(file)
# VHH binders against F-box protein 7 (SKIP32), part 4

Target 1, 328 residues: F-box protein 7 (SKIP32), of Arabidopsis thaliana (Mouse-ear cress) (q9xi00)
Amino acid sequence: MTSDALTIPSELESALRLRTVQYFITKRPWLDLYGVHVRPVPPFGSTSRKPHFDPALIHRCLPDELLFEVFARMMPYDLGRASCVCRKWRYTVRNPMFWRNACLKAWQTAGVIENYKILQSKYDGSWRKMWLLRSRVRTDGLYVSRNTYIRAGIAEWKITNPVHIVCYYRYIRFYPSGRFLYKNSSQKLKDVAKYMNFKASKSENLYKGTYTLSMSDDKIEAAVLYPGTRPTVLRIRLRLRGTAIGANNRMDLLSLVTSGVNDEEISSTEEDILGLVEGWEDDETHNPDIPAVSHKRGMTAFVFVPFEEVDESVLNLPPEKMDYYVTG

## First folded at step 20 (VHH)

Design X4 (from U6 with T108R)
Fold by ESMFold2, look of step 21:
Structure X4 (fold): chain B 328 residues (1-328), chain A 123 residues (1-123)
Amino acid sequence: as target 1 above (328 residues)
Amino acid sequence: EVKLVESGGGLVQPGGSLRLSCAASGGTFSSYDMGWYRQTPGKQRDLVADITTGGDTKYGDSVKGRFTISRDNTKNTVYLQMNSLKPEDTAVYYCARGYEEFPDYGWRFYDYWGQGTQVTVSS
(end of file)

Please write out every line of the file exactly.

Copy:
# VHH binders against F-box protein 7 (SKIP32), part 4

Target 1, 328 residues: F-box protein 7 (SKIP32), of Arabidopsis thaliana (Mouse-ear cress) (q9xi00)
Amino acid sequence: MTSDALTIPSELESALRLRTVQYFITKRPWLDLYGVHVRPVPPFGSTSRKPHFDPALIHRCLPDELLFEVFARMMPYDLGRASCVCRKWRYTVRNPMFWRNACLKAWQTAGVIENYKILQSKYDGSWRKMWLLRSRVRTDGLYVSRNTYIRAGIAEWKITNPVHIVCYYRYIRFYPSGRFLYKNSSQKLKDVAKYMNFKASKSENLYKGTYTLSMSDDKIEAAVLYPGTRPTVLRIRLRLRGTAIGANNRMDLLSLVTSGVNDEEISSTEEDILGLVEGWEDDETHNPDIPAVSHKRGMTAFVFVPFEEVDESVLNLPPEKMDYYVTG

## First folded at step 20 (VHH)

Design X4 (from U6 with T108R)
Fold by ESMFold2, look of step 21:
Structure X4 (fold): chain B 328 residues (1-328), chain A 123 residues (1-123)
Amino acid sequence: as target 1 above (328 residues)
Amino acid sequence: EVKLVESGGGLVQPGGSLRLSCAASGGTFSSYDMGWYRQTPGKQRDLVADITTGGDTKYGDSVKGRFTISRDNTKNTVYLQMNSLKPEDTAVYYCARGYEEFPDYGWRFYDYWGQGTQVTVSS